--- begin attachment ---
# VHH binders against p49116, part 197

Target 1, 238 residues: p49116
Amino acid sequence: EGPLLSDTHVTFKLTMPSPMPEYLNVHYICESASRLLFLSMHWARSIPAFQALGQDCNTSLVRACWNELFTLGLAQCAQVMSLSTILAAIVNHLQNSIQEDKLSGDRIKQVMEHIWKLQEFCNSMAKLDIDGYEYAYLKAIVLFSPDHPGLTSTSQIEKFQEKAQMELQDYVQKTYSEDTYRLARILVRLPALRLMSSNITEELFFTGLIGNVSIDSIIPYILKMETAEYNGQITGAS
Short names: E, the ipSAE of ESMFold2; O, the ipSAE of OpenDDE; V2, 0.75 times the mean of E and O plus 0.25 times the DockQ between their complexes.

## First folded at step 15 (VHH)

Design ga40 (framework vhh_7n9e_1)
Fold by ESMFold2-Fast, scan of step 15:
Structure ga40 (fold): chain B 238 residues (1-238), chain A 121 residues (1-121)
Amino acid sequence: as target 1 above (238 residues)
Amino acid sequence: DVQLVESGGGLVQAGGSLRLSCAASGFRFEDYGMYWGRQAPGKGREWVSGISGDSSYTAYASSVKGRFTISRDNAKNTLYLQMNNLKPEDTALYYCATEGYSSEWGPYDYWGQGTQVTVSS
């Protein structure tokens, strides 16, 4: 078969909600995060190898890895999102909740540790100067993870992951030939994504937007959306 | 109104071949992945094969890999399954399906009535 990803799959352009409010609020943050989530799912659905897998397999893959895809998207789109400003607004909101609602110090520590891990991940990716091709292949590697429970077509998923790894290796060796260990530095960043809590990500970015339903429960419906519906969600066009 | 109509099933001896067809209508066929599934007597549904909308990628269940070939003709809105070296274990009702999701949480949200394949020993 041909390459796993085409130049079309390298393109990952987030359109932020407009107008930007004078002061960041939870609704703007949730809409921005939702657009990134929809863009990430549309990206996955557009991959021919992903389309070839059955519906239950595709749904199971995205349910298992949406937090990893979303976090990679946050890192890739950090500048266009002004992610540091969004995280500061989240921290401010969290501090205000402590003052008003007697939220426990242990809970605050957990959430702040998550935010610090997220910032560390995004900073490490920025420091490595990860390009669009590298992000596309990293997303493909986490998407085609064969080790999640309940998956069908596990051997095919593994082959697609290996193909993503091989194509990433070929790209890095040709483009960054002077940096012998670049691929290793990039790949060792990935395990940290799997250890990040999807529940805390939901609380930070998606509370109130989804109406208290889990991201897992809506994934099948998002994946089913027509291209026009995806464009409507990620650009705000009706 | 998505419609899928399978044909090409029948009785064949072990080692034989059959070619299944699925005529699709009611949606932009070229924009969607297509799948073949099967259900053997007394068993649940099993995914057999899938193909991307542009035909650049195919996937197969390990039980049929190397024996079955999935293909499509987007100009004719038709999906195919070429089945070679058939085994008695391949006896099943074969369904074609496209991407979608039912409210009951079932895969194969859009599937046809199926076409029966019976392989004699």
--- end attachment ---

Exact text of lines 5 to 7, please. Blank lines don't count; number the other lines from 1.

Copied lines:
## First folded at step 15 (VHH)

Design ga40 (framework vhh_7n9e_1)
Fold by ESMFold2-Fast, scan of step 15: